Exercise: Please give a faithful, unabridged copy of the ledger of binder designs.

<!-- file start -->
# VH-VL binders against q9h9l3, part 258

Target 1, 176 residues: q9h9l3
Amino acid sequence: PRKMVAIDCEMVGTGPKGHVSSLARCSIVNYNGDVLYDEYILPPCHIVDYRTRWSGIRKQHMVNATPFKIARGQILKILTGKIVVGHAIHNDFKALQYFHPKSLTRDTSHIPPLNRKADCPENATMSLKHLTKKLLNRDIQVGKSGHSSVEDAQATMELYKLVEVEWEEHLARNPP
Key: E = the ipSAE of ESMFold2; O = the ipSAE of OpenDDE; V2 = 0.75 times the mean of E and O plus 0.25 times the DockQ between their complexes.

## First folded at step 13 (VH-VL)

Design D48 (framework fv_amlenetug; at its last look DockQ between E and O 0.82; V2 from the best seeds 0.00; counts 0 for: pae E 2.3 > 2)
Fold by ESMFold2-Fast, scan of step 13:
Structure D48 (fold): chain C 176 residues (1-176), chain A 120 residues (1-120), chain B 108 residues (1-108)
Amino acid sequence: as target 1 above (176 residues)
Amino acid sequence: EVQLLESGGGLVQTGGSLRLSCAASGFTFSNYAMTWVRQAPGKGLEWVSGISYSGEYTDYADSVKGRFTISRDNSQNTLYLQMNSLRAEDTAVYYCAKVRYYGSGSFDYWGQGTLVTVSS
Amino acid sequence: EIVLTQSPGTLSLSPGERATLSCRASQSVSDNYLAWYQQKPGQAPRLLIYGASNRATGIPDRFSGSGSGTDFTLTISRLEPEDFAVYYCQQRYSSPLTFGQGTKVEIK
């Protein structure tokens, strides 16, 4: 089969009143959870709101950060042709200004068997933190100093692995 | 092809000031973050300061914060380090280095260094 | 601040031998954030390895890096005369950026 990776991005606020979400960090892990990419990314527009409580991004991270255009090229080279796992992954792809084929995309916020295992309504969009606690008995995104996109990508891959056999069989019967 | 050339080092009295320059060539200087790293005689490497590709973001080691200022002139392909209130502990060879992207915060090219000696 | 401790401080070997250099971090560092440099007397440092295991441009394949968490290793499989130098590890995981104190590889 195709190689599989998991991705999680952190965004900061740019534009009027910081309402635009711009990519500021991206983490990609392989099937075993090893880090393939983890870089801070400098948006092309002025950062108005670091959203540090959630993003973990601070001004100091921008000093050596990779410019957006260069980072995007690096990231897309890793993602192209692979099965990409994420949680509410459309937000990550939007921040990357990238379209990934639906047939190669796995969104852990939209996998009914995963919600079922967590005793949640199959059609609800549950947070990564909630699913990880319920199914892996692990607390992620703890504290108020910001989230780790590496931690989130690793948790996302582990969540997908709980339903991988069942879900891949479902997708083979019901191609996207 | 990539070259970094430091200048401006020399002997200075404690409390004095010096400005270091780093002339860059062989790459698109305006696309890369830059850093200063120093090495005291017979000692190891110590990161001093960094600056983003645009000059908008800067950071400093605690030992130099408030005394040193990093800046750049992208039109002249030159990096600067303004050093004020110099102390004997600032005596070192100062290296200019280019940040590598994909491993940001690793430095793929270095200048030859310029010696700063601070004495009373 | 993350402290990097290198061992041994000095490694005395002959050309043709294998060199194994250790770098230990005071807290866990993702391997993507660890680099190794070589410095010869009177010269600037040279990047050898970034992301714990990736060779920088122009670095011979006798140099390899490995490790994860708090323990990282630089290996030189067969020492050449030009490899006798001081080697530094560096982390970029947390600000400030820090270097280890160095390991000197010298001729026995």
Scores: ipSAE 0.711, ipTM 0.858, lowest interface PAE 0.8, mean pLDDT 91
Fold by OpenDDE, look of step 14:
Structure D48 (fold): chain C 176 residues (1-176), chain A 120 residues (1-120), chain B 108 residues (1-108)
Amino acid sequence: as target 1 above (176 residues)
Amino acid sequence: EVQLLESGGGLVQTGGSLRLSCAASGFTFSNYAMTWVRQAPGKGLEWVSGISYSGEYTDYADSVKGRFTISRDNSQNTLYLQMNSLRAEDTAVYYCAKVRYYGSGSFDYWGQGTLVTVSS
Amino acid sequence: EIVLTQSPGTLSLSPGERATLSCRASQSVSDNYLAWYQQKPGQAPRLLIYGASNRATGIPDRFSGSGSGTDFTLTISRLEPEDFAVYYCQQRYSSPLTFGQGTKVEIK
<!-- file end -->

# VH-VL binders against q9h9l3, part 258

Target 1, 176 residues: q9h9l3
Amino acid sequence: PRKMVAIDCEMVGTGPKGHVSSLARCSIVNYNGDVLYDEYILPPCHIVDYRTRWSGIRKQHMVNATPFKIARGQILKILTGKIVVGHAIHNDFKALQYFHPKSLTRDTSHIPPLNRKADCPENATMSLKHLTKKLLNRDIQVGKSGHSSVEDAQATMELYKLVEVEWEEHLARNPP
Key: E = the ipSAE of ESMFold2; O = the ipSAE of OpenDDE; V2 = 0.75 times the mean of E and O plus 0.25 times the DockQ between their complexes.

## First folded at step 13 (VH-VL)

Design D48 (framework fv_amlenetug; at its last look DockQ between E and O 0.82; V2 from the best seeds 0.00; counts 0 for: pae E 2.3 > 2)
Fold by ESMFold2-Fast, scan of step 13:
Structure D48 (fold): chain C 176 residues (1-176), chain A 120 residues (1-120), chain B 108 residues (1-108)
Amino acid sequence: as target 1 above (176 residues)
Amino acid sequence: EVQLLESGGGLVQTGGSLRLSCAASGFTFSNYAMTWVRQAPGKGLEWVSGISYSGEYTDYADSVKGRFTISRDNSQNTLYLQMNSLRAEDTAVYYCAKVRYYGSGSFDYWGQGTLVTVSS
Amino acid sequence: EIVLTQSPGTLSLSPGERATLSCRASQSVSDNYLAWYQQKPGQAPRLLIYGASNRATGIPDRFSGSGSGTDFTLTISRLEPEDFAVYYCQQRYSSPLTFGQGTKVEIK
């Protein structure tokens, strides 16, 4: 089969009143959870709101950060042709200004068997933190100093692995 | 092809000031973050300061914060380090280095260094 | 601040031998954030390895890096005369950026 990776991005606020979400960090892990990419990314527009409580991004991270255009090229080279796992992954792809084929995309916020295992309504969009606690008995995104996109990508891959056999069989019967 | 050339080092009295320059060539200087790293005689490497590709973001080691200022002139392909209130502990060879992207915060090219000696 | 401790401080070997250099971090560092440099007397440092295991441009394949968490290793499989130098590890995981104190590889 195709190689599989998991991705999680952190965004900061740019534009009027910081309402635009711009990519500021991206983490990609392989099937075993090893880090393939983890870089801070400098948006092309002025950062108005670091959203540090959630993003973990601070001004100091921008000093050596990779410019957006260069980072995007690096990231897309890793993602192209692979099965990409994420949680509410459309937000990550939007921040990357990238379209990934639906047939190669796995969104852990939209996998009914995963919600079922967590005793949640199959059609609800549950947070990564909630699913990880319920199914892996692990607390992620703890504290108020910001989230780790590496931690989130690793948790996302582990969540997908709980339903991988069942879900891949479902997708083979019901191609996207 | 990539070259970094430091200048401006020399002997200075404690409390004095010096400005270091780093002339860059062989790459698109305006696309890369830059850093200063120093090495005291017979000692190891110590990161001093960094600056983003645009000059908008800067950071400093605690030992130099408030005394040193990093800046750049992208039109002249030159990096600067303004050093004020110099102390004997600032005596070192100062290296200019280019940040590598994909491993940001690793430095793929270095200048030859310029010696700063601070004495009373 | 993350402290990097290198061992041994000095490694005395002959050309043709294998060199194994250790770098230990005071807290866990993702391997993507660890680099190794070589410095010869009177010269600037040279990047050898970034992301714990990736060779920088122009670095011979006798140099390899490995490790994860708090323990990282630089290996030189067969020492050449030009490899006798001081080697530094560096982390970029947390600000400030820090270097280890160095390991000197010298001729026995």
Scores: ipSAE 0.711, ipTM 0.858, lowest interface PAE 0.8, mean pLDDT 91
Fold by OpenDDE, look of step 14:
Structure D48 (fold): chain C 176 residues (1-176), chain A 120 residues (1-120), chain B 108 residues (1-108)
Amino acid sequence: as target 1 above (176 residues)
Amino acid sequence: EVQLLESGGGLVQTGGSLRLSCAASGFTFSNYAMTWVRQAPGKGLEWVSGISYSGEYTDYADSVKGRFTISRDNSQNTLYLQMNSLRAEDTAVYYCAKVRYYGSGSFDYWGQGTLVTVSS
Amino acid sequence: EIVLTQSPGTLSLSPGERATLSCRASQSVSDNYLAWYQQKPGQAPRLLIYGASNRATGIPDRFSGSGSGTDFTLTISRLEPEDFAVYYCQQRYSSPLTFGQGTKVEIK